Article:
By: admin

So, you’re looking to get started on building your new dream home, congratulations. There is a lot of work ahead of you and at times, a lot of tough choices to be made. How you cruise through the journey is individually unique, and as long as you have cemented good foundations of planning for your new build, you’ll find you will have limited road blocks along the way.

It all starts with finding your block of land, deciding on a home design, sourcing a builder, submitting the council reports, gaining council approvals, engineer reports and soil tests, and all of this well before the first nail is even hammered.

If you have a new home design already in mind, you’ll want to get started on finding your piece of turf. So, here are Accent Estimating’s top tips to help you source that perfect block of land.

1. Location
Consider the amenities close by. How close to your nearest shop for last-minute conveniences, public transport, schools, open spaces and recreation areas? Living in isolation may be peaceful, but will it really fit in with your lifestyle right now and in the coming years?

Also consider environmental impacts on your favoured location as well. Flood security, bushfire hazards? Do your research on the history of the area.

2. Estate Building
If it is a community estate you are favouring, you might want to consider these few factors:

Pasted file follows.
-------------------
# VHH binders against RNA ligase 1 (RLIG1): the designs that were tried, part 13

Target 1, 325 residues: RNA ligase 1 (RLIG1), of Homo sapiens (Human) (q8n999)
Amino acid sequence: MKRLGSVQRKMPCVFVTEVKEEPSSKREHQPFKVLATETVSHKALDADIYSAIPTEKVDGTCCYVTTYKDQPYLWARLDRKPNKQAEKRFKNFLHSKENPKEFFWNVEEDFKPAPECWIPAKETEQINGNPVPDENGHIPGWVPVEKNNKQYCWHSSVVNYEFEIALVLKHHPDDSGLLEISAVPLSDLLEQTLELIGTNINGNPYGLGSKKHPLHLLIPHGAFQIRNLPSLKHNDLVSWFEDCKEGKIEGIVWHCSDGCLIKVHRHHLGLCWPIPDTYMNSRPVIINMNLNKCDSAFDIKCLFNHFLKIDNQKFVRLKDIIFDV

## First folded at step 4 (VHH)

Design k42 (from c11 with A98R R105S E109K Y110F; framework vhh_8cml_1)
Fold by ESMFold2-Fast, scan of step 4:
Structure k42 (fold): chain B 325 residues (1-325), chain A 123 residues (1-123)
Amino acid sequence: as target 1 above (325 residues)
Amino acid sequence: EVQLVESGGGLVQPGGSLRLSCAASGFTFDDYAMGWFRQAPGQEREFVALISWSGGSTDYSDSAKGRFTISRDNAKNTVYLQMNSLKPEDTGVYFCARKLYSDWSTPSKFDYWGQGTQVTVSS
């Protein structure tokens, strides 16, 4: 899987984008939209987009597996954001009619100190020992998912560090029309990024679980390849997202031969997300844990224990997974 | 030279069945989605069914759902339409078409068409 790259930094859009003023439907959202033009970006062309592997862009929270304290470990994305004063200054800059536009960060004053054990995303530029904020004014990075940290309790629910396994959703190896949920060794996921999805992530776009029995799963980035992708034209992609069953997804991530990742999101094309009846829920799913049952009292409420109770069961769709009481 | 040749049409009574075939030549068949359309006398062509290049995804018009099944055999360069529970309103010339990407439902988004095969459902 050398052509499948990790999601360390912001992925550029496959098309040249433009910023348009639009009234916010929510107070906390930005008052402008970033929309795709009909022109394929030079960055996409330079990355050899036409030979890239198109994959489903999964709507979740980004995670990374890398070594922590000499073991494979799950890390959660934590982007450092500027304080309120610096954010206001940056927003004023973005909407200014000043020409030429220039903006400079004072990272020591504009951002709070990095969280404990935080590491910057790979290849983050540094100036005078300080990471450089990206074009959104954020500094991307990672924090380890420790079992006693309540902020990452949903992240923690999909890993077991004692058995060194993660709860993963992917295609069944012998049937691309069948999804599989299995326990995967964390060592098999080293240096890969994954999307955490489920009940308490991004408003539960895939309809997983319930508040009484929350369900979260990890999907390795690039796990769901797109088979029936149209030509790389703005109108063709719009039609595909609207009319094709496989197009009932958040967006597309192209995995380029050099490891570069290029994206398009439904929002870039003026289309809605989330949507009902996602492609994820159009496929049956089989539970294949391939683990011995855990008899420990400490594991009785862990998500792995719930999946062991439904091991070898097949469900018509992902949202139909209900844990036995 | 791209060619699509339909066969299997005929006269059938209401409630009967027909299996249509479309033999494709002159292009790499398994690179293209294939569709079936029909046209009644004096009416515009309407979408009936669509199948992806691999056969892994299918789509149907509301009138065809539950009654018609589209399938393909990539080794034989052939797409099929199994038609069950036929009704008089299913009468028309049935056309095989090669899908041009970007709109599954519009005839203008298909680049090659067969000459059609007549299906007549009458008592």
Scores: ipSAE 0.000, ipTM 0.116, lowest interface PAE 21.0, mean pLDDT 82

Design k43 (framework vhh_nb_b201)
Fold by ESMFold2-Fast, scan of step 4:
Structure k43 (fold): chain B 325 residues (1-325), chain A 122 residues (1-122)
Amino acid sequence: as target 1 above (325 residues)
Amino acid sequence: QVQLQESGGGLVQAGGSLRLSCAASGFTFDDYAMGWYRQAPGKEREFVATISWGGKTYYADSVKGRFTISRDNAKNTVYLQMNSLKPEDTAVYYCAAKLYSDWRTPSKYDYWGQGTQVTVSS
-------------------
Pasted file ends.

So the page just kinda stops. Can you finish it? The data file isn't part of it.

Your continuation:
a) Is the block near the entrance to the estate where traffic is likely to be more of a problem?
b) Is it nestled on a T-intersection or in a cul-de-sac where car lights could be a concern for you?
c) Is the land near parklands or open spaces, or does it have a view? These blocks tend to be more outright, however they can also be more beneficial when it comes time to sell.
d) Are there any design covenants you need to be aware of? These guidelines can generally affect the external design of your home, materials used to build, fencing requirements, etc. Guidelines may also include landscaping of your own yard as well. Be sure to check this out in detail.

3. Potential Additional Costs of Build
Is the land in a rural zone where the bushfire rating may be higher and subsequent construction materials could be more expensive?

Is the block on a slope? If substantial, consider the additional earthmoving costs that may be incurred for flattening out your house pad and landscaping your finished product.

4. Orientation
The most suited design could have a lot to do with the orientation of your block. Some consideration examples here:

a) North-south (north facing the backyard) is the most popular orientation for blocks of land. This is where your outdoor entertaining areas and living spaces should be at the back of the house, bedrooms to the front.
b) East-west (west facing your backyard area) can be quite hot in the summer with the western sun in full force. Placing a courtyard on the north side of the house and allowing for plenty of shade will help with this.

If you want to get some insights into your perfect block of land, you could consider employing the services of a registered quantity surveyor to undertake a quantity surveyor report on your behalf. These survey reports get the nitty gritty on detail and leave no stone unturned, literally!

For affordable section 94 council reports, and quantity surveyor reports, check out Accent Estimating online. For real peace of mind, and for the future of a successful build, do yourself a favour and get our experts to uncover the scoop on your land for you. Check us out online now.